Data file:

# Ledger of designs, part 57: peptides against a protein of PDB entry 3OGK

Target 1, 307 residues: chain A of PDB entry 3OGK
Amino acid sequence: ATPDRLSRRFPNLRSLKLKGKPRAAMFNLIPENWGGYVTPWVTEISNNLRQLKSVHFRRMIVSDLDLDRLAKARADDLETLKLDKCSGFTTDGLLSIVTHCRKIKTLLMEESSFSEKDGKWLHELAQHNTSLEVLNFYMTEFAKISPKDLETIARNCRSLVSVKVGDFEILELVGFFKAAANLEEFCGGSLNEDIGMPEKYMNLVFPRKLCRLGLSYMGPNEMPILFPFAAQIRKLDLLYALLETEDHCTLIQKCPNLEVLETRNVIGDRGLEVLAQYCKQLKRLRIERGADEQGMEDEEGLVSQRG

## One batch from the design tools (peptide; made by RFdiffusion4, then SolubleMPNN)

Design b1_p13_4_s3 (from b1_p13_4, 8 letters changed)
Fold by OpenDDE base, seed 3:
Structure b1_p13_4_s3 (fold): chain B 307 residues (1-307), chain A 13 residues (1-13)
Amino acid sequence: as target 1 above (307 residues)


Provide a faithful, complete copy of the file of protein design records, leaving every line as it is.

# Ledger of designs, part 57: peptides against a protein of PDB entry 3OGK

Target 1, 307 residues: chain A of PDB entry 3OGK
Amino acid sequence: ATPDRLSRRFPNLRSLKLKGKPRAAMFNLIPENWGGYVTPWVTEISNNLRQLKSVHFRRMIVSDLDLDRLAKARADDLETLKLDKCSGFTTDGLLSIVTHCRKIKTLLMEESSFSEKDGKWLHELAQHNTSLEVLNFYMTEFAKISPKDLETIARNCRSLVSVKVGDFEILELVGFFKAAANLEEFCGGSLNEDIGMPEKYMNLVFPRKLCRLGLSYMGPNEMPILFPFAAQIRKLDLLYALLETEDHCTLIQKCPNLEVLETRNVIGDRGLEVLAQYCKQLKRLRIERGADEQGMEDEEGLVSQRG

## One batch from the design tools (peptide; made by RFdiffusion4, then SolubleMPNN)

Design b1_p13_4_s3 (from b1_p13_4, 8 letters changed)
Fold by OpenDDE base, seed 3:
Structure b1_p13_4_s3 (fold): chain B 307 residues (1-307), chain A 13 residues (1-13)
Amino acid sequence: as target 1 above (307 residues)